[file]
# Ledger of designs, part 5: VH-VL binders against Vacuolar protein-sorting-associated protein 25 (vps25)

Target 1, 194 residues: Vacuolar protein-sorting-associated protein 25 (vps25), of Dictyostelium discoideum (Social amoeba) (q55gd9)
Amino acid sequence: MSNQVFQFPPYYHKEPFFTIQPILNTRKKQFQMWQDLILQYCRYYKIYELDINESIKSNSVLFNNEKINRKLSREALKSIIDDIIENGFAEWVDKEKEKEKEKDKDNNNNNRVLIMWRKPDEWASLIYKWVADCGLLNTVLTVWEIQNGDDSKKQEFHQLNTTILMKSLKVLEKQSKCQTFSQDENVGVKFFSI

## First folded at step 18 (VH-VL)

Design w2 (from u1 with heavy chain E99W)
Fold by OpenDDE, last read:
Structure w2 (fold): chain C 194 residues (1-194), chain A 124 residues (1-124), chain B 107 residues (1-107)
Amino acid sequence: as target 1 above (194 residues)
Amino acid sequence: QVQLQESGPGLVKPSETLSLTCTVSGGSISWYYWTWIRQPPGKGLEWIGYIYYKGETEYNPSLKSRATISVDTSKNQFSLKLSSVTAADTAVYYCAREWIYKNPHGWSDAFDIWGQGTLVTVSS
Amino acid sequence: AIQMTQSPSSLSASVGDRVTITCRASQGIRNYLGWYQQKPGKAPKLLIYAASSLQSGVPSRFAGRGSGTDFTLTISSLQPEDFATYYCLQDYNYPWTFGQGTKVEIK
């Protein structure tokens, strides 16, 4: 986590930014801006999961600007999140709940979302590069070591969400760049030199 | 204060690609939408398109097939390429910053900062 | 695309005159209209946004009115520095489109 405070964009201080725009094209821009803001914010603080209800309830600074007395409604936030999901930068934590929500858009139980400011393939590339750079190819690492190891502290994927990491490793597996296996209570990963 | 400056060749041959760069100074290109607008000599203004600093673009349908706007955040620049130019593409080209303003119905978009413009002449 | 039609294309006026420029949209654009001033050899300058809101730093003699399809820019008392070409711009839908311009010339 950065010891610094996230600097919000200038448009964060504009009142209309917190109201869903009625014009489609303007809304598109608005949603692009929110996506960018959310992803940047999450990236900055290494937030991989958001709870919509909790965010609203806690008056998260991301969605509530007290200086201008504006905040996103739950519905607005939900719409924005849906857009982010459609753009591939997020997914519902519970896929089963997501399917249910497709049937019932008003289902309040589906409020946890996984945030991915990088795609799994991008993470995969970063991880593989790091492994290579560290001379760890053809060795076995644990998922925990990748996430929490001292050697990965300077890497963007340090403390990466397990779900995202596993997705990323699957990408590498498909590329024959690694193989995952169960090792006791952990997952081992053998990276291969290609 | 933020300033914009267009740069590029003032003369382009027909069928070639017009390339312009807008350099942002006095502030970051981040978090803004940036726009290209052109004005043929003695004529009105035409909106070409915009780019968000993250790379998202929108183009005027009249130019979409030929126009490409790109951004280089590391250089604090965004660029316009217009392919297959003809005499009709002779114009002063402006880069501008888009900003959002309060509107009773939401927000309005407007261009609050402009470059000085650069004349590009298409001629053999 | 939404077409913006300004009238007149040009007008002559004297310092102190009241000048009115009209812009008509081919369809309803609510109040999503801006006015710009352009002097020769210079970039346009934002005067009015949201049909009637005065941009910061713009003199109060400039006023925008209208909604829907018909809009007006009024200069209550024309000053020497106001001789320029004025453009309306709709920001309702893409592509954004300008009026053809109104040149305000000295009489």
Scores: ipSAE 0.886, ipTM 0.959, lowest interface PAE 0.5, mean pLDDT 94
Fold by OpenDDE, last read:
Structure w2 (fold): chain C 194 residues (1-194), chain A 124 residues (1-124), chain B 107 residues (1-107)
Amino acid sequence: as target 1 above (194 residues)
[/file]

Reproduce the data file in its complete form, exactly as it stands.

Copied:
# Ledger of designs, part 5: VH-VL binders against Vacuolar protein-sorting-associated protein 25 (vps25)

Target 1, 194 residues: Vacuolar protein-sorting-associated protein 25 (vps25), of Dictyostelium discoideum (Social amoeba) (q55gd9)
Amino acid sequence: MSNQVFQFPPYYHKEPFFTIQPILNTRKKQFQMWQDLILQYCRYYKIYELDINESIKSNSVLFNNEKINRKLSREALKSIIDDIIENGFAEWVDKEKEKEKEKDKDNNNNNRVLIMWRKPDEWASLIYKWVADCGLLNTVLTVWEIQNGDDSKKQEFHQLNTTILMKSLKVLEKQSKCQTFSQDENVGVKFFSI

## First folded at step 18 (VH-VL)

Design w2 (from u1 with heavy chain E99W)
Fold by OpenDDE, last read:
Structure w2 (fold): chain C 194 residues (1-194), chain A 124 residues (1-124), chain B 107 residues (1-107)
Amino acid sequence: as target 1 above (194 residues)
Amino acid sequence: QVQLQESGPGLVKPSETLSLTCTVSGGSISWYYWTWIRQPPGKGLEWIGYIYYKGETEYNPSLKSRATISVDTSKNQFSLKLSSVTAADTAVYYCAREWIYKNPHGWSDAFDIWGQGTLVTVSS
Amino acid sequence: AIQMTQSPSSLSASVGDRVTITCRASQGIRNYLGWYQQKPGKAPKLLIYAASSLQSGVPSRFAGRGSGTDFTLTISSLQPEDFATYYCLQDYNYPWTFGQGTKVEIK
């Protein structure tokens, strides 16, 4: 986590930014801006999961600007999140709940979302590069070591969400760049030199 | 204060690609939408398109097939390429910053900062 | 695309005159209209946004009115520095489109 405070964009201080725009094209821009803001914010603080209800309830600074007395409604936030999901930068934590929500858009139980400011393939590339750079190819690492190891502290994927990491490793597996296996209570990963 | 400056060749041959760069100074290109607008000599203004600093673009349908706007955040620049130019593409080209303003119905978009413009002449 | 039609294309006026420029949209654009001033050899300058809101730093003699399809820019008392070409711009839908311009010339 950065010891610094996230600097919000200038448009964060504009009142209309917190109201869903009625014009489609303007809304598109608005949603692009929110996506960018959310992803940047999450990236900055290494937030991989958001709870919509909790965010609203806690008056998260991301969605509530007290200086201008504006905040996103739950519905607005939900719409924005849906857009982010459609753009591939997020997914519902519970896929089963997501399917249910497709049937019932008003289902309040589906409020946890996984945030991915990088795609799994991008993470995969970063991880593989790091492994290579560290001379760890053809060795076995644990998922925990990748996430929490001292050697990965300077890497963007340090403390990466397990779900995202596993997705990323699957990408590498498909590329024959690694193989995952169960090792006791952990997952081992053998990276291969290609 | 933020300033914009267009740069590029003032003369382009027909069928070639017009390339312009807008350099942002006095502030970051981040978090803004940036726009290209052109004005043929003695004529009105035409909106070409915009780019968000993250790379998202929108183009005027009249130019979409030929126009490409790109951004280089590391250089604090965004660029316009217009392919297959003809005499009709002779114009002063402006880069501008888009900003959002309060509107009773939401927000309005407007261009609050402009470059000085650069004349590009298409001629053999 | 939404077409913006300004009238007149040009007008002559004297310092102190009241000048009115009209812009008509081919369809309803609510109040999503801006006015710009352009002097020769210079970039346009934002005067009015949201049909009637005065941009910061713009003199109060400039006023925008209208909604829907018909809009007006009024200069209550024309000053020497106001001789320029004025453009309306709709920001309702893409592509954004300008009026053809109104040149305000000295009489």
Scores: ipSAE 0.886, ipTM 0.959, lowest interface PAE 0.5, mean pLDDT 94
Fold by OpenDDE, last read:
Structure w2 (fold): chain C 194 residues (1-194), chain A 124 residues (1-124), chain B 107 residues (1-107)
Amino acid sequence: as target 1 above (194 residues)